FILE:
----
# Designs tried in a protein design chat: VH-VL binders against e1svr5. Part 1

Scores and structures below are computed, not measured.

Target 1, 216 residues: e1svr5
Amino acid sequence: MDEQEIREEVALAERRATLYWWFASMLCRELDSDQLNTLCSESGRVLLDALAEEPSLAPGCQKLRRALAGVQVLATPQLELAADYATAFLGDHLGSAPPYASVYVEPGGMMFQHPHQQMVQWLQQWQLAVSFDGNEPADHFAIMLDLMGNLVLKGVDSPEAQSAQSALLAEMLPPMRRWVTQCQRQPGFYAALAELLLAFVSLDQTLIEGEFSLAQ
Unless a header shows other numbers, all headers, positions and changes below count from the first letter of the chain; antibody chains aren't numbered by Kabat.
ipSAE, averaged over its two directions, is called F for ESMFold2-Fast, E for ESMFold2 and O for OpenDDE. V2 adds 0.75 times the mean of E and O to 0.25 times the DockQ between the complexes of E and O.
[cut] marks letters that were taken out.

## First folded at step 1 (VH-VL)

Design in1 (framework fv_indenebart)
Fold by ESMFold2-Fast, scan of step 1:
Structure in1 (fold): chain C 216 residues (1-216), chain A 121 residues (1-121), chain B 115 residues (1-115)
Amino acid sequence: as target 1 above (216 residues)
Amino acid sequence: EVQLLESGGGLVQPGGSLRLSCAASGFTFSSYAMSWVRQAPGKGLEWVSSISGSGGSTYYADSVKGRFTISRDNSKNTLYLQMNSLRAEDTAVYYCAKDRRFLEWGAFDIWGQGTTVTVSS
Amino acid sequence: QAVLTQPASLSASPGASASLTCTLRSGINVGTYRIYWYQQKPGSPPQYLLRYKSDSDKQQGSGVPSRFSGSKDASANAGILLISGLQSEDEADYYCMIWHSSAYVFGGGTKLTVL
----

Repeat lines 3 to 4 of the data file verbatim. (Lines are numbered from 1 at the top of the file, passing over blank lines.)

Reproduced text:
Target 1, 216 residues: e1svr5
Amino acid sequence: MDEQEIREEVALAERRATLYWWFASMLCRELDSDQLNTLCSESGRVLLDALAEEPSLAPGCQKLRRALAGVQVLATPQLELAADYATAFLGDHLGSAPPYASVYVEPGGMMFQHPHQQMVQWLQQWQLAVSFDGNEPADHFAIMLDLMGNLVLKGVDSPEAQSAQSALLAEMLPPMRRWVTQCQRQPGFYAALAELLLAFVSLDQTLIEGEFSLAQ